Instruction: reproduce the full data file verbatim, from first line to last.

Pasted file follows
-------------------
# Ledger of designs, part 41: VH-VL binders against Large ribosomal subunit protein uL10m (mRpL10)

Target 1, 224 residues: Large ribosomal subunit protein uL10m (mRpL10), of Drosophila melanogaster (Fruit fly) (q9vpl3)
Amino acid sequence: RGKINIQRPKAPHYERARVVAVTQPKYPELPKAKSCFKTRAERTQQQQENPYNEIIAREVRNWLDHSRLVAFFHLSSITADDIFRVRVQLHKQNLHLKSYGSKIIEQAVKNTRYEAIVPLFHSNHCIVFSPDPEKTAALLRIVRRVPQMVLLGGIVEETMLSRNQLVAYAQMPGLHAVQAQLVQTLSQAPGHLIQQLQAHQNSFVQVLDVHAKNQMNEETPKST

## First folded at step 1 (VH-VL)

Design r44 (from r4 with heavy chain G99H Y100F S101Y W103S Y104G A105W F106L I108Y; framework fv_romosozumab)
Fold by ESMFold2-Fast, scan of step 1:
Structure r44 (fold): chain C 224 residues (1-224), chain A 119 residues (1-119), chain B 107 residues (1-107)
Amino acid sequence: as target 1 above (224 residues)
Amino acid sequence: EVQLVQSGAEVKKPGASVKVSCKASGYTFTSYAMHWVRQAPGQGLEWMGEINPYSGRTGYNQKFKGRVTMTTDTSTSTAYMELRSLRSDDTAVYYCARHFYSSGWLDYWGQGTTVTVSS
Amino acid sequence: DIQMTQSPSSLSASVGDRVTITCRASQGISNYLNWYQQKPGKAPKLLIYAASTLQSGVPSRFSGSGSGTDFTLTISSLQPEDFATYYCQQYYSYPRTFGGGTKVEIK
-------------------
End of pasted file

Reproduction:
# Ledger of designs, part 41: VH-VL binders against Large ribosomal subunit protein uL10m (mRpL10)

Target 1, 224 residues: Large ribosomal subunit protein uL10m (mRpL10), of Drosophila melanogaster (Fruit fly) (q9vpl3)
Amino acid sequence: RGKINIQRPKAPHYERARVVAVTQPKYPELPKAKSCFKTRAERTQQQQENPYNEIIAREVRNWLDHSRLVAFFHLSSITADDIFRVRVQLHKQNLHLKSYGSKIIEQAVKNTRYEAIVPLFHSNHCIVFSPDPEKTAALLRIVRRVPQMVLLGGIVEETMLSRNQLVAYAQMPGLHAVQAQLVQTLSQAPGHLIQQLQAHQNSFVQVLDVHAKNQMNEETPKST

## First folded at step 1 (VH-VL)

Design r44 (from r4 with heavy chain G99H Y100F S101Y W103S Y104G A105W F106L I108Y; framework fv_romosozumab)
Fold by ESMFold2-Fast, scan of step 1:
Structure r44 (fold): chain C 224 residues (1-224), chain A 119 residues (1-119), chain B 107 residues (1-107)
Amino acid sequence: as target 1 above (224 residues)
Amino acid sequence: EVQLVQSGAEVKKPGASVKVSCKASGYTFTSYAMHWVRQAPGQGLEWMGEINPYSGRTGYNQKFKGRVTMTTDTSTSTAYMELRSLRSDDTAVYYCARHFYSSGWLDYWGQGTTVTVSS
Amino acid sequence: DIQMTQSPSSLSASVGDRVTITCRASQGISNYLNWYQQKPGKAPKLLIYAASTLQSGVPSRFSGSGSGTDFTLTISSLQPEDFATYYCQQYYSYPRTFGGGTKVEIK